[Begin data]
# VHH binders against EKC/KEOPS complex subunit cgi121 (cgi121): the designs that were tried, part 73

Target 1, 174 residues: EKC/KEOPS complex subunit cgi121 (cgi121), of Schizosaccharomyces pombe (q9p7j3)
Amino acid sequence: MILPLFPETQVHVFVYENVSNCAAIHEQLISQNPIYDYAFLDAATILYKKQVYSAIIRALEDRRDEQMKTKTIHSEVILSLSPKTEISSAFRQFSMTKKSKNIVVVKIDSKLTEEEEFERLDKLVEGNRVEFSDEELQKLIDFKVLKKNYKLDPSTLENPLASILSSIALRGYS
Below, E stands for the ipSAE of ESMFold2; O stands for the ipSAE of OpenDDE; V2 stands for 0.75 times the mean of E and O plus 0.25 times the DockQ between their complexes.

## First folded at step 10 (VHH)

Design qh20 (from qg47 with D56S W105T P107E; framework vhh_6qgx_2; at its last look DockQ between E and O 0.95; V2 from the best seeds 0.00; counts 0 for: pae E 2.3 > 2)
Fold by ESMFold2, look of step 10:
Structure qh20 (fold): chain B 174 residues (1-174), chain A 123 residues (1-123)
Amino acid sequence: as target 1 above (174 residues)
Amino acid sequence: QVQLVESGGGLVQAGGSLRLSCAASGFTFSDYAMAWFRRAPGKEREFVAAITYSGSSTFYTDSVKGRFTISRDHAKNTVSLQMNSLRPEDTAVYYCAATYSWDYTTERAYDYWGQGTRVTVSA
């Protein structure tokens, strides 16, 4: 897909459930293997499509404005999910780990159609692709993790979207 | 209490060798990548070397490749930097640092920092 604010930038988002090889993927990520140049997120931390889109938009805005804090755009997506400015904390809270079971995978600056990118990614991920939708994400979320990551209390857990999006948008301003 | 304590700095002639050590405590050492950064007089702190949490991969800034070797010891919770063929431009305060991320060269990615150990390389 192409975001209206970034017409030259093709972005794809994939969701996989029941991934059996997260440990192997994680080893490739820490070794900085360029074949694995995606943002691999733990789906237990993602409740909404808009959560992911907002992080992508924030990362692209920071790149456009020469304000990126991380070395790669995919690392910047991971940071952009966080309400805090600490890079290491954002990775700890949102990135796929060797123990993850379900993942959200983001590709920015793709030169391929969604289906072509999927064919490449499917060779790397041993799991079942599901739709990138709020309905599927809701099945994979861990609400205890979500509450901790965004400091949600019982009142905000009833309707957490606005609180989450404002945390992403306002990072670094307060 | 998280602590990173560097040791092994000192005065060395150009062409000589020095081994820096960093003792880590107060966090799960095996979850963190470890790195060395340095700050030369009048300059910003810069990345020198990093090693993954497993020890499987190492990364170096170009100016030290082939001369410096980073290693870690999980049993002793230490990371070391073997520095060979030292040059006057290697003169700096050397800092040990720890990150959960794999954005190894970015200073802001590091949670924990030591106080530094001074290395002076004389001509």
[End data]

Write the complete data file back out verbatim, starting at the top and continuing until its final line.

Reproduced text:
# VHH binders against EKC/KEOPS complex subunit cgi121 (cgi121): the designs that were tried, part 73

Target 1, 174 residues: EKC/KEOPS complex subunit cgi121 (cgi121), of Schizosaccharomyces pombe (q9p7j3)
Amino acid sequence: MILPLFPETQVHVFVYENVSNCAAIHEQLISQNPIYDYAFLDAATILYKKQVYSAIIRALEDRRDEQMKTKTIHSEVILSLSPKTEISSAFRQFSMTKKSKNIVVVKIDSKLTEEEEFERLDKLVEGNRVEFSDEELQKLIDFKVLKKNYKLDPSTLENPLASILSSIALRGYS
Below, E stands for the ipSAE of ESMFold2; O stands for the ipSAE of OpenDDE; V2 stands for 0.75 times the mean of E and O plus 0.25 times the DockQ between their complexes.

## First folded at step 10 (VHH)

Design qh20 (from qg47 with D56S W105T P107E; framework vhh_6qgx_2; at its last look DockQ between E and O 0.95; V2 from the best seeds 0.00; counts 0 for: pae E 2.3 > 2)
Fold by ESMFold2, look of step 10:
Structure qh20 (fold): chain B 174 residues (1-174), chain A 123 residues (1-123)
Amino acid sequence: as target 1 above (174 residues)
Amino acid sequence: QVQLVESGGGLVQAGGSLRLSCAASGFTFSDYAMAWFRRAPGKEREFVAAITYSGSSTFYTDSVKGRFTISRDHAKNTVSLQMNSLRPEDTAVYYCAATYSWDYTTERAYDYWGQGTRVTVSA
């Protein structure tokens, strides 16, 4: 897909459930293997499509404005999910780990159609692709993790979207 | 209490060798990548070397490749930097640092920092 604010930038988002090889993927990520140049997120931390889109938009805005804090755009997506400015904390809270079971995978600056990118990614991920939708994400979320990551209390857990999006948008301003 | 304590700095002639050590405590050492950064007089702190949490991969800034070797010891919770063929431009305060991320060269990615150990390389 192409975001209206970034017409030259093709972005794809994939969701996989029941991934059996997260440990192997994680080893490739820490070794900085360029074949694995995606943002691999733990789906237990993602409740909404808009959560992911907002992080992508924030990362692209920071790149456009020469304000990126991380070395790669995919690392910047991971940071952009966080309400805090600490890079290491954002990775700890949102990135796929060797123990993850379900993942959200983001590709920015793709030169391929969604289906072509999927064919490449499917060779790397041993799991079942599901739709990138709020309905599927809701099945994979861990609400205890979500509450901790965004400091949600019982009142905000009833309707957490606005609180989450404002945390992403306002990072670094307060 | 998280602590990173560097040791092994000192005065060395150009062409000589020095081994820096960093003792880590107060966090799960095996979850963190470890790195060395340095700050030369009048300059910003810069990345020198990093090693993954497993020890499987190492990364170096170009100016030290082939001369410096980073290693870690999980049993002793230490990371070391073997520095060979030292040059006057290697003169700096050397800092040990720890990150959960794999954005190894970015200073802001590091949670924990030591106080530094001074290395002076004389001509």